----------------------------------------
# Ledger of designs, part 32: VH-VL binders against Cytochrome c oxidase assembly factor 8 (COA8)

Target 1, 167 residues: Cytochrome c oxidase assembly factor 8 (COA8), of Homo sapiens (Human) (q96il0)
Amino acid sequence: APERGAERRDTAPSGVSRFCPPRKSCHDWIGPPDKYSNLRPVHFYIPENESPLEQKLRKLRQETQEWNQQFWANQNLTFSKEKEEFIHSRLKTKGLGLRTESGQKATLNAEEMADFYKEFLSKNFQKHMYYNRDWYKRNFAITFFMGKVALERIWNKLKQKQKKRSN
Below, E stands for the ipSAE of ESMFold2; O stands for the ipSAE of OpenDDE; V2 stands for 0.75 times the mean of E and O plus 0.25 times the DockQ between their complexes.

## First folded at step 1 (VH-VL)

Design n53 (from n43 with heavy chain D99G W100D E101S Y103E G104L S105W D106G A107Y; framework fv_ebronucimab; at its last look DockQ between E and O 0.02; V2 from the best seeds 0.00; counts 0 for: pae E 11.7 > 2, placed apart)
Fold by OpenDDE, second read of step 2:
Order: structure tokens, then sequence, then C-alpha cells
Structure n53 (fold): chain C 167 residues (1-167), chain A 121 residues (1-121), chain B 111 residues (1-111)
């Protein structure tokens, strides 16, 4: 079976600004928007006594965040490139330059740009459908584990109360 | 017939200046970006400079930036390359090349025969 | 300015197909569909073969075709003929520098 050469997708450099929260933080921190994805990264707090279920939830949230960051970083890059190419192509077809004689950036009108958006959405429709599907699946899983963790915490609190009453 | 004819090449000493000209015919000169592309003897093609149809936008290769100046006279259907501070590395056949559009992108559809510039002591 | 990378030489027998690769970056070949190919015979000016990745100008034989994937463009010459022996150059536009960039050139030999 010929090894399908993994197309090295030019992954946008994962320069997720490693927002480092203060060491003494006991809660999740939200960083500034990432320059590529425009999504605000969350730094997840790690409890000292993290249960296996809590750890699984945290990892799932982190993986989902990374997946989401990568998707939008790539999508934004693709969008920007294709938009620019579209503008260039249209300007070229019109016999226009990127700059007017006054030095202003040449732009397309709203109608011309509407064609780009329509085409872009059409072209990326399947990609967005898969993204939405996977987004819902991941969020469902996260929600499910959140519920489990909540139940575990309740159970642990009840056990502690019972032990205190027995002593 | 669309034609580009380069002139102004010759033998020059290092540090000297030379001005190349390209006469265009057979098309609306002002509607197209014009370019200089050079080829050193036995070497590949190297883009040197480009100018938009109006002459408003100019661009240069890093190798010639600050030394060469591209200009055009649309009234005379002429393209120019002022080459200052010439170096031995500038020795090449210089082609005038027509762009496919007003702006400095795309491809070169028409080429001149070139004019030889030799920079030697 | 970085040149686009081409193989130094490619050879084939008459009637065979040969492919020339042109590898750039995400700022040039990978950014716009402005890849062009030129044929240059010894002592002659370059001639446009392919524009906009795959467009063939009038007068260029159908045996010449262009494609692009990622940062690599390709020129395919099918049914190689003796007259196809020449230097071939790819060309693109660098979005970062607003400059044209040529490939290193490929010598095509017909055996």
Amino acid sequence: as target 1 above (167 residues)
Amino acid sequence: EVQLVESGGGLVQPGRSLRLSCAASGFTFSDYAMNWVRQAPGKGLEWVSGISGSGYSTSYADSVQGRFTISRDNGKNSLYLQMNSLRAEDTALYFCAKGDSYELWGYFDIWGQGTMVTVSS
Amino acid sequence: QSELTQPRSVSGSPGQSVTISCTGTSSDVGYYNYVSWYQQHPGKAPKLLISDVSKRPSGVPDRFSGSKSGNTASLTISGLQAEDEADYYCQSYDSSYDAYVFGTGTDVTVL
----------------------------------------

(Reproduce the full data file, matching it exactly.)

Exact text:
# Ledger of designs, part 32: VH-VL binders against Cytochrome c oxidase assembly factor 8 (COA8)

Target 1, 167 residues: Cytochrome c oxidase assembly factor 8 (COA8), of Homo sapiens (Human) (q96il0)
Amino acid sequence: APERGAERRDTAPSGVSRFCPPRKSCHDWIGPPDKYSNLRPVHFYIPENESPLEQKLRKLRQETQEWNQQFWANQNLTFSKEKEEFIHSRLKTKGLGLRTESGQKATLNAEEMADFYKEFLSKNFQKHMYYNRDWYKRNFAITFFMGKVALERIWNKLKQKQKKRSN
Below, E stands for the ipSAE of ESMFold2; O stands for the ipSAE of OpenDDE; V2 stands for 0.75 times the mean of E and O plus 0.25 times the DockQ between their complexes.

## First folded at step 1 (VH-VL)

Design n53 (from n43 with heavy chain D99G W100D E101S Y103E G104L S105W D106G A107Y; framework fv_ebronucimab; at its last look DockQ between E and O 0.02; V2 from the best seeds 0.00; counts 0 for: pae E 11.7 > 2, placed apart)
Fold by OpenDDE, second read of step 2:
Order: structure tokens, then sequence, then C-alpha cells
Structure n53 (fold): chain C 167 residues (1-167), chain A 121 residues (1-121), chain B 111 residues (1-111)
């Protein structure tokens, strides 16, 4: 079976600004928007006594965040490139330059740009459908584990109360 | 017939200046970006400079930036390359090349025969 | 300015197909569909073969075709003929520098 050469997708450099929260933080921190994805990264707090279920939830949230960051970083890059190419192509077809004689950036009108958006959405429709599907699946899983963790915490609190009453 | 004819090449000493000209015919000169592309003897093609149809936008290769100046006279259907501070590395056949559009992108559809510039002591 | 990378030489027998690769970056070949190919015979000016990745100008034989994937463009010459022996150059536009960039050139030999 010929090894399908993994197309090295030019992954946008994962320069997720490693927002480092203060060491003494006991809660999740939200960083500034990432320059590529425009999504605000969350730094997840790690409890000292993290249960296996809590750890699984945290990892799932982190993986989902990374997946989401990568998707939008790539999508934004693709969008920007294709938009620019579209503008260039249209300007070229019109016999226009990127700059007017006054030095202003040449732009397309709203109608011309509407064609780009329509085409872009059409072209990326399947990609967005898969993204939405996977987004819902991941969020469902996260929600499910959140519920489990909540139940575990309740159970642990009840056990502690019972032990205190027995002593 | 669309034609580009380069002139102004010759033998020059290092540090000297030379001005190349390209006469265009057979098309609306002002509607197209014009370019200089050079080829050193036995070497590949190297883009040197480009100018938009109006002459408003100019661009240069890093190798010639600050030394060469591209200009055009649309009234005379002429393209120019002022080459200052010439170096031995500038020795090449210089082609005038027509762009496919007003702006400095795309491809070169028409080429001149070139004019030889030799920079030697 | 970085040149686009081409193989130094490619050879084939008459009637065979040969492919020339042109590898750039995400700022040039990978950014716009402005890849062009030129044929240059010894002592002659370059001639446009392919524009906009795959467009063939009038007068260029159908045996010449262009494609692009990622940062690599390709020129395919099918049914190689003796007259196809020449230097071939790819060309693109660098979005970062607003400059044209040529490939290193490929010598095509017909055996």
Amino acid sequence: as target 1 above (167 residues)
Amino acid sequence: EVQLVESGGGLVQPGRSLRLSCAASGFTFSDYAMNWVRQAPGKGLEWVSGISGSGYSTSYADSVQGRFTISRDNGKNSLYLQMNSLRAEDTALYFCAKGDSYELWGYFDIWGQGTMVTVSS
Amino acid sequence: QSELTQPRSVSGSPGQSVTISCTGTSSDVGYYNYVSWYQQHPGKAPKLLISDVSKRPSGVPDRFSGSKSGNTASLTISGLQAEDEADYYCQSYDSSYDAYVFGTGTDVTVL